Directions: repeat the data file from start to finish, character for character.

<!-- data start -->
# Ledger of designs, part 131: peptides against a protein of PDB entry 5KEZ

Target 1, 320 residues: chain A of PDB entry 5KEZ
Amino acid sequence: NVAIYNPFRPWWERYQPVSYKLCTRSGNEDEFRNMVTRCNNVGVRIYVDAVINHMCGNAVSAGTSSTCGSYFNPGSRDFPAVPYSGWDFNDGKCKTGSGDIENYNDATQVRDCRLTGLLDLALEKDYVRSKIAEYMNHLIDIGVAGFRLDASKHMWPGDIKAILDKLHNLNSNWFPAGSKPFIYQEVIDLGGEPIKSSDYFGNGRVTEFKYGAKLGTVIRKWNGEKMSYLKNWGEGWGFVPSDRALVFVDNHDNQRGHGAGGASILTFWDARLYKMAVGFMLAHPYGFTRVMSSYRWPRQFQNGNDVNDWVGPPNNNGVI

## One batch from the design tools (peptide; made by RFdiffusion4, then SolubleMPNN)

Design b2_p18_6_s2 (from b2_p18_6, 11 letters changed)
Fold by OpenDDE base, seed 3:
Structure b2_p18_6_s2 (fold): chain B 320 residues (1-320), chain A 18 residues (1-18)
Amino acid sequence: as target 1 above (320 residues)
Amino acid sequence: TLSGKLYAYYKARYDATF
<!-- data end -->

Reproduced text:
# Ledger of designs, part 131: peptides against a protein of PDB entry 5KEZ

Target 1, 320 residues: chain A of PDB entry 5KEZ
Amino acid sequence: NVAIYNPFRPWWERYQPVSYKLCTRSGNEDEFRNMVTRCNNVGVRIYVDAVINHMCGNAVSAGTSSTCGSYFNPGSRDFPAVPYSGWDFNDGKCKTGSGDIENYNDATQVRDCRLTGLLDLALEKDYVRSKIAEYMNHLIDIGVAGFRLDASKHMWPGDIKAILDKLHNLNSNWFPAGSKPFIYQEVIDLGGEPIKSSDYFGNGRVTEFKYGAKLGTVIRKWNGEKMSYLKNWGEGWGFVPSDRALVFVDNHDNQRGHGAGGASILTFWDARLYKMAVGFMLAHPYGFTRVMSSYRWPRQFQNGNDVNDWVGPPNNNGVI

## One batch from the design tools (peptide; made by RFdiffusion4, then SolubleMPNN)

Design b2_p18_6_s2 (from b2_p18_6, 11 letters changed)
Fold by OpenDDE base, seed 3:
Structure b2_p18_6_s2 (fold): chain B 320 residues (1-320), chain A 18 residues (1-18)
Amino acid sequence: as target 1 above (320 residues)
Amino acid sequence: TLSGKLYAYYKARYDATF